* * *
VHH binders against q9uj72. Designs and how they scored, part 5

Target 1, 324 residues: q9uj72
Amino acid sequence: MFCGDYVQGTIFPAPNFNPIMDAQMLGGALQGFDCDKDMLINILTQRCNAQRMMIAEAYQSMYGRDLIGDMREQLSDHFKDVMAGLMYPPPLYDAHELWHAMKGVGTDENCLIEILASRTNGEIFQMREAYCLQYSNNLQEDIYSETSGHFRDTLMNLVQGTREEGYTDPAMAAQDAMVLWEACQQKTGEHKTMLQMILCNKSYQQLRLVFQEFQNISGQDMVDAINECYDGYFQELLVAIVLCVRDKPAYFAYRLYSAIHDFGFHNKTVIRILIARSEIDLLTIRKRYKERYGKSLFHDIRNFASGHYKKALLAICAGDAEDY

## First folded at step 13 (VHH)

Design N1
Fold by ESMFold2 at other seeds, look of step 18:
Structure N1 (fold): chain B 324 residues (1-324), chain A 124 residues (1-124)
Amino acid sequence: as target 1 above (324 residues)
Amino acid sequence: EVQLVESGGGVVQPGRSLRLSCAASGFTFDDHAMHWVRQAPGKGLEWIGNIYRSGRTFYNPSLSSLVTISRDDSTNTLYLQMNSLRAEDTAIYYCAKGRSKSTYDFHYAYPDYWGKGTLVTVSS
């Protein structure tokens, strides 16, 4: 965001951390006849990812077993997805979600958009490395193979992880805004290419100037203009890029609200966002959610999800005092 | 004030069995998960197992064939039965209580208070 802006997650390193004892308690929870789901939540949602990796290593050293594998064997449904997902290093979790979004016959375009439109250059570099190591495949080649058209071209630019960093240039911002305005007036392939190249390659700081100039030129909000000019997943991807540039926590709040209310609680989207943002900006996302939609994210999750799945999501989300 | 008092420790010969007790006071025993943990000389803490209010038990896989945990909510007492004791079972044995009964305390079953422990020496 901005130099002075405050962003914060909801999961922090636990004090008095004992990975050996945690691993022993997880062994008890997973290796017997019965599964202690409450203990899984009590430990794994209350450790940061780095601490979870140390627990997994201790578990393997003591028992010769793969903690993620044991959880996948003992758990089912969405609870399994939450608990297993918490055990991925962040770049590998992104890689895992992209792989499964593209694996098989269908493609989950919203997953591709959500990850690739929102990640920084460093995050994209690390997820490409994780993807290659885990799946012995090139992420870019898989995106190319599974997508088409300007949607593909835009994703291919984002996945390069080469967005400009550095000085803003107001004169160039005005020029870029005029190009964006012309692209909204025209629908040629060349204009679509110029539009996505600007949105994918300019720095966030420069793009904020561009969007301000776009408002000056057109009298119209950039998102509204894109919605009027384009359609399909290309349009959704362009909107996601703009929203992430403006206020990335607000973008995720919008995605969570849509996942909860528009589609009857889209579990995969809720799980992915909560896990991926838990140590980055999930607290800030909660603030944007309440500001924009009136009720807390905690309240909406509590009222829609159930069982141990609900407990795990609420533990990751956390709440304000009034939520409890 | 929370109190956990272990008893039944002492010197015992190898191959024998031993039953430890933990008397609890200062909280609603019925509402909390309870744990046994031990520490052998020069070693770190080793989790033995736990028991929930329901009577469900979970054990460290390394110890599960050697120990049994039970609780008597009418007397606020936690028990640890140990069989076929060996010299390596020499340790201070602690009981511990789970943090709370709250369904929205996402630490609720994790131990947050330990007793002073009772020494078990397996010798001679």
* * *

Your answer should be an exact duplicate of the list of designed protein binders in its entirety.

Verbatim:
VHH binders against q9uj72. Designs and how they scored, part 5

Target 1, 324 residues: q9uj72
Amino acid sequence: MFCGDYVQGTIFPAPNFNPIMDAQMLGGALQGFDCDKDMLINILTQRCNAQRMMIAEAYQSMYGRDLIGDMREQLSDHFKDVMAGLMYPPPLYDAHELWHAMKGVGTDENCLIEILASRTNGEIFQMREAYCLQYSNNLQEDIYSETSGHFRDTLMNLVQGTREEGYTDPAMAAQDAMVLWEACQQKTGEHKTMLQMILCNKSYQQLRLVFQEFQNISGQDMVDAINECYDGYFQELLVAIVLCVRDKPAYFAYRLYSAIHDFGFHNKTVIRILIARSEIDLLTIRKRYKERYGKSLFHDIRNFASGHYKKALLAICAGDAEDY

## First folded at step 13 (VHH)

Design N1
Fold by ESMFold2 at other seeds, look of step 18:
Structure N1 (fold): chain B 324 residues (1-324), chain A 124 residues (1-124)
Amino acid sequence: as target 1 above (324 residues)
Amino acid sequence: EVQLVESGGGVVQPGRSLRLSCAASGFTFDDHAMHWVRQAPGKGLEWIGNIYRSGRTFYNPSLSSLVTISRDDSTNTLYLQMNSLRAEDTAIYYCAKGRSKSTYDFHYAYPDYWGKGTLVTVSS
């Protein structure tokens, strides 16, 4: 965001951390006849990812077993997805979600958009490395193979992880805004290419100037203009890029609200966002959610999800005092 | 004030069995998960197992064939039965209580208070 802006997650390193004892308690929870789901939540949602990796290593050293594998064997449904997902290093979790979004016959375009439109250059570099190591495949080649058209071209630019960093240039911002305005007036392939190249390659700081100039030129909000000019997943991807540039926590709040209310609680989207943002900006996302939609994210999750799945999501989300 | 008092420790010969007790006071025993943990000389803490209010038990896989945990909510007492004791079972044995009964305390079953422990020496 901005130099002075405050962003914060909801999961922090636990004090008095004992990975050996945690691993022993997880062994008890997973290796017997019965599964202690409450203990899984009590430990794994209350450790940061780095601490979870140390627990997994201790578990393997003591028992010769793969903690993620044991959880996948003992758990089912969405609870399994939450608990297993918490055990991925962040770049590998992104890689895992992209792989499964593209694996098989269908493609989950919203997953591709959500990850690739929102990640920084460093995050994209690390997820490409994780993807290659885990799946012995090139992420870019898989995106190319599974997508088409300007949607593909835009994703291919984002996945390069080469967005400009550095000085803003107001004169160039005005020029870029005029190009964006012309692209909204025209629908040629060349204009679509110029539009996505600007949105994918300019720095966030420069793009904020561009969007301000776009408002000056057109009298119209950039998102509204894109919605009027384009359609399909290309349009959704362009909107996601703009929203992430403006206020990335607000973008995720919008995605969570849509996942909860528009589609009857889209579990995969809720799980992915909560896990991926838990140590980055999930607290800030909660603030944007309440500001924009009136009720807390905690309240909406509590009222829609159930069982141990609900407990795990609420533990990751956390709440304000009034939520409890 | 929370109190956990272990008893039944002492010197015992190898191959024998031993039953430890933990008397609890200062909280609603019925509402909390309870744990046994031990520490052998020069070693770190080793989790033995736990028991929930329901009577469900979970054990460290390394110890599960050697120990049994039970609780008597009418007397606020936690028990640890140990069989076929060996010299390596020499340790201070602690009981511990789970943090709370709250369904929205996402630490609720994790131990947050330990007793002073009772020494078990397996010798001679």